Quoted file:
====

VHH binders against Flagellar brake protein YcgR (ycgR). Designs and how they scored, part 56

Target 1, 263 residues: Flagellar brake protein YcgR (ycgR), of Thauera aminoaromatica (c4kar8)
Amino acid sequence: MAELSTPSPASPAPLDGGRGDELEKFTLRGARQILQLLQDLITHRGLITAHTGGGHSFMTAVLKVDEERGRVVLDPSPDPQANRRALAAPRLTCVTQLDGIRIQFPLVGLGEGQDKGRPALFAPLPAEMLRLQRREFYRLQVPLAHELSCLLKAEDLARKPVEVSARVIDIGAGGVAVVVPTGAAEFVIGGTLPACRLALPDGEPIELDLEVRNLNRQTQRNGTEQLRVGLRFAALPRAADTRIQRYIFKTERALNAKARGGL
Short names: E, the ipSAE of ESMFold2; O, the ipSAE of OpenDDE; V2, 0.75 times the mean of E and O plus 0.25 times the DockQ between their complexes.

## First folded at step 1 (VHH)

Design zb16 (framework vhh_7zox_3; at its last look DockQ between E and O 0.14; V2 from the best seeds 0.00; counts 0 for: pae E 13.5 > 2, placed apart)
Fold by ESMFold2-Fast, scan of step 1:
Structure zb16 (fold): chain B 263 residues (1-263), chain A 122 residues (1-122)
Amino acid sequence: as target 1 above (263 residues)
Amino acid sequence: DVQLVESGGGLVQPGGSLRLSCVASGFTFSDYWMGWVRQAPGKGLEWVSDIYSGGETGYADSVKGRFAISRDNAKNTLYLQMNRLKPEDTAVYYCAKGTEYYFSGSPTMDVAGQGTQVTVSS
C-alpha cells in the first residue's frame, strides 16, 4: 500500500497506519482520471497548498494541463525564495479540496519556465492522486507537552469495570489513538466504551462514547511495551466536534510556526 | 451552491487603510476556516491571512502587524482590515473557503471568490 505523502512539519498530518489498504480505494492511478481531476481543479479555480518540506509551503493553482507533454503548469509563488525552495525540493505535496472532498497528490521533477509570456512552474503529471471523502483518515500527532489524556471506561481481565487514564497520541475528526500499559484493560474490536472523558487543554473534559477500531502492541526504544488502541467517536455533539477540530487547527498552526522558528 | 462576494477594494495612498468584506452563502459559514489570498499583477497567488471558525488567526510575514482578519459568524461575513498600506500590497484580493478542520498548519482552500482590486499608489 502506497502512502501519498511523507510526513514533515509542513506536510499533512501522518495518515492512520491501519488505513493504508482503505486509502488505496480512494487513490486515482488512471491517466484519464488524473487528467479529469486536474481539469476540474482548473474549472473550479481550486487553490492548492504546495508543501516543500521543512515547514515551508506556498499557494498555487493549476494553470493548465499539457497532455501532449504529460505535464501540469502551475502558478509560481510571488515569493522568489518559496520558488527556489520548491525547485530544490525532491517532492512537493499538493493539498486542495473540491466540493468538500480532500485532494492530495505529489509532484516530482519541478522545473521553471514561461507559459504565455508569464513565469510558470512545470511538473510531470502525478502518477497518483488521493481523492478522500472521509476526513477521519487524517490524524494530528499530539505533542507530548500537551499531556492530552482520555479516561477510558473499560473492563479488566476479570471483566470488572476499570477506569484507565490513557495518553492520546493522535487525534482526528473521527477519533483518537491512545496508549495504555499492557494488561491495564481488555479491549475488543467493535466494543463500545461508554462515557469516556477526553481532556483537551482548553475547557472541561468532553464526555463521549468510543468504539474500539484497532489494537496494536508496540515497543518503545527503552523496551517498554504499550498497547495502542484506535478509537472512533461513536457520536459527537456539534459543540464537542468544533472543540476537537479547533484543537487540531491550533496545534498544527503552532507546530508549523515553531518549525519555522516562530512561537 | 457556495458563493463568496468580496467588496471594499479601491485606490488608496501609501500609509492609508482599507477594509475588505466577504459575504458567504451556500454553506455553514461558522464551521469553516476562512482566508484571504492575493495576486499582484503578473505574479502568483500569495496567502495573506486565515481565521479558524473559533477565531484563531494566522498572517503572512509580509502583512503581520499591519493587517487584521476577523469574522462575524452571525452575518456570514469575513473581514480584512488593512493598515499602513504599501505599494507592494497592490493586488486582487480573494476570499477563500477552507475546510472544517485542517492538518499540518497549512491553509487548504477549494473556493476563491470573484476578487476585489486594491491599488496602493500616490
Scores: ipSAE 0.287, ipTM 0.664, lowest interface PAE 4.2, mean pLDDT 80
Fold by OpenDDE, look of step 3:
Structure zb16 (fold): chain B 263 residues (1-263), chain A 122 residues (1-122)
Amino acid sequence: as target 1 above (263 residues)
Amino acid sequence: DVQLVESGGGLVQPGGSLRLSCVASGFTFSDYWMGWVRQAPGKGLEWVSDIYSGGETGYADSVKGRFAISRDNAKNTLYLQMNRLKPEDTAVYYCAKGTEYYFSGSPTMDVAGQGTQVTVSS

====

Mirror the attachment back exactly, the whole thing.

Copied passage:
VHH binders against Flagellar brake protein YcgR (ycgR). Designs and how they scored, part 56

Target 1, 263 residues: Flagellar brake protein YcgR (ycgR), of Thauera aminoaromatica (c4kar8)
Amino acid sequence: MAELSTPSPASPAPLDGGRGDELEKFTLRGARQILQLLQDLITHRGLITAHTGGGHSFMTAVLKVDEERGRVVLDPSPDPQANRRALAAPRLTCVTQLDGIRIQFPLVGLGEGQDKGRPALFAPLPAEMLRLQRREFYRLQVPLAHELSCLLKAEDLARKPVEVSARVIDIGAGGVAVVVPTGAAEFVIGGTLPACRLALPDGEPIELDLEVRNLNRQTQRNGTEQLRVGLRFAALPRAADTRIQRYIFKTERALNAKARGGL
Short names: E, the ipSAE of ESMFold2; O, the ipSAE of OpenDDE; V2, 0.75 times the mean of E and O plus 0.25 times the DockQ between their complexes.

## First folded at step 1 (VHH)

Design zb16 (framework vhh_7zox_3; at its last look DockQ between E and O 0.14; V2 from the best seeds 0.00; counts 0 for: pae E 13.5 > 2, placed apart)
Fold by ESMFold2-Fast, scan of step 1:
Structure zb16 (fold): chain B 263 residues (1-263), chain A 122 residues (1-122)
Amino acid sequence: as target 1 above (263 residues)
Amino acid sequence: DVQLVESGGGLVQPGGSLRLSCVASGFTFSDYWMGWVRQAPGKGLEWVSDIYSGGETGYADSVKGRFAISRDNAKNTLYLQMNRLKPEDTAVYYCAKGTEYYFSGSPTMDVAGQGTQVTVSS
C-alpha cells in the first residue's frame, strides 16, 4: 500500500497506519482520471497548498494541463525564495479540496519556465492522486507537552469495570489513538466504551462514547511495551466536534510556526 | 451552491487603510476556516491571512502587524482590515473557503471568490 505523502512539519498530518489498504480505494492511478481531476481543479479555480518540506509551503493553482507533454503548469509563488525552495525540493505535496472532498497528490521533477509570456512552474503529471471523502483518515500527532489524556471506561481481565487514564497520541475528526500499559484493560474490536472523558487543554473534559477500531502492541526504544488502541467517536455533539477540530487547527498552526522558528 | 462576494477594494495612498468584506452563502459559514489570498499583477497567488471558525488567526510575514482578519459568524461575513498600506500590497484580493478542520498548519482552500482590486499608489 502506497502512502501519498511523507510526513514533515509542513506536510499533512501522518495518515492512520491501519488505513493504508482503505486509502488505496480512494487513490486515482488512471491517466484519464488524473487528467479529469486536474481539469476540474482548473474549472473550479481550486487553490492548492504546495508543501516543500521543512515547514515551508506556498499557494498555487493549476494553470493548465499539457497532455501532449504529460505535464501540469502551475502558478509560481510571488515569493522568489518559496520558488527556489520548491525547485530544490525532491517532492512537493499538493493539498486542495473540491466540493468538500480532500485532494492530495505529489509532484516530482519541478522545473521553471514561461507559459504565455508569464513565469510558470512545470511538473510531470502525478502518477497518483488521493481523492478522500472521509476526513477521519487524517490524524494530528499530539505533542507530548500537551499531556492530552482520555479516561477510558473499560473492563479488566476479570471483566470488572476499570477506569484507565490513557495518553492520546493522535487525534482526528473521527477519533483518537491512545496508549495504555499492557494488561491495564481488555479491549475488543467493535466494543463500545461508554462515557469516556477526553481532556483537551482548553475547557472541561468532553464526555463521549468510543468504539474500539484497532489494537496494536508496540515497543518503545527503552523496551517498554504499550498497547495502542484506535478509537472512533461513536457520536459527537456539534459543540464537542468544533472543540476537537479547533484543537487540531491550533496545534498544527503552532507546530508549523515553531518549525519555522516562530512561537 | 457556495458563493463568496468580496467588496471594499479601491485606490488608496501609501500609509492609508482599507477594509475588505466577504459575504458567504451556500454553506455553514461558522464551521469553516476562512482566508484571504492575493495576486499582484503578473505574479502568483500569495496567502495573506486565515481565521479558524473559533477565531484563531494566522498572517503572512509580509502583512503581520499591519493587517487584521476577523469574522462575524452571525452575518456570514469575513473581514480584512488593512493598515499602513504599501505599494507592494497592490493586488486582487480573494476570499477563500477552507475546510472544517485542517492538518499540518497549512491553509487548504477549494473556493476563491470573484476578487476585489486594491491599488496602493500616490
Scores: ipSAE 0.287, ipTM 0.664, lowest interface PAE 4.2, mean pLDDT 80
Fold by OpenDDE, look of step 3:
Structure zb16 (fold): chain B 263 residues (1-263), chain A 122 residues (1-122)
Amino acid sequence: as target 1 above (263 residues)
Amino acid sequence: DVQLVESGGGLVQPGGSLRLSCVASGFTFSDYWMGWVRQAPGKGLEWVSDIYSGGETGYADSVKGRFAISRDNAKNTLYLQMNRLKPEDTAVYYCAKGTEYYFSGSPTMDVAGQGTQVTVSS